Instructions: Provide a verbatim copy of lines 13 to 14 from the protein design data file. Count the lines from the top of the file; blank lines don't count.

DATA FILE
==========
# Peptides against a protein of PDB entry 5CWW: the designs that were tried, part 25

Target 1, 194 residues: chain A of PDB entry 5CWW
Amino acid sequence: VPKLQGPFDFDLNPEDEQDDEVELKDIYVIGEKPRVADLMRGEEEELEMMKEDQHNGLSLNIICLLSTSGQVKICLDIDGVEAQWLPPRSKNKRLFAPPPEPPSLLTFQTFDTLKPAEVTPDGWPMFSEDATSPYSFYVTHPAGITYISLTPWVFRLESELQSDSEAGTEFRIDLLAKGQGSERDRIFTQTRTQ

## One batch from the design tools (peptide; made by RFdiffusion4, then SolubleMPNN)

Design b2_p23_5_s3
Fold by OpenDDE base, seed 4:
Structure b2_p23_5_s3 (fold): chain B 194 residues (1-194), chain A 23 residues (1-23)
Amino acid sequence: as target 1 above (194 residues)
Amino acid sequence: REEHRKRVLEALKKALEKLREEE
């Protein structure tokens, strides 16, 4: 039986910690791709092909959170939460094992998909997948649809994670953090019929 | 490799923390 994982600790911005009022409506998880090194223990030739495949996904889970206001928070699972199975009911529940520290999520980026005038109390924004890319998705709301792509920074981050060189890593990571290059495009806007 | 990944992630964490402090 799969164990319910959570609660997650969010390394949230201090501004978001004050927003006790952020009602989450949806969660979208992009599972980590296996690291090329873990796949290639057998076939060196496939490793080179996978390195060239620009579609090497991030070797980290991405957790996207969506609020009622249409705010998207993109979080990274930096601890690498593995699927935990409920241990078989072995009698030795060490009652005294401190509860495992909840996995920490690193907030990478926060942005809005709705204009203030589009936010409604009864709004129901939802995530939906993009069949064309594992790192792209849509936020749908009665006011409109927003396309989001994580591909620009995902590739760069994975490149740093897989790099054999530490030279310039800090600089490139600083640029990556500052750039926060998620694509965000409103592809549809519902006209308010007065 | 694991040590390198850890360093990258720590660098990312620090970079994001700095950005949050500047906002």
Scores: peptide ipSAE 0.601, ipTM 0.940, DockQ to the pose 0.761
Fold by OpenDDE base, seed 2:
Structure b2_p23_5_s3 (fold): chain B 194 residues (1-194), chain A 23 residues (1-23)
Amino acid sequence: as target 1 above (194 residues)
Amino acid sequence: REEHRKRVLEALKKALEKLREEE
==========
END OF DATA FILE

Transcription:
Structure b2_p23_5_s3 (fold): chain B 194 residues (1-194), chain A 23 residues (1-23)
Amino acid sequence: as target 1 above (194 residues)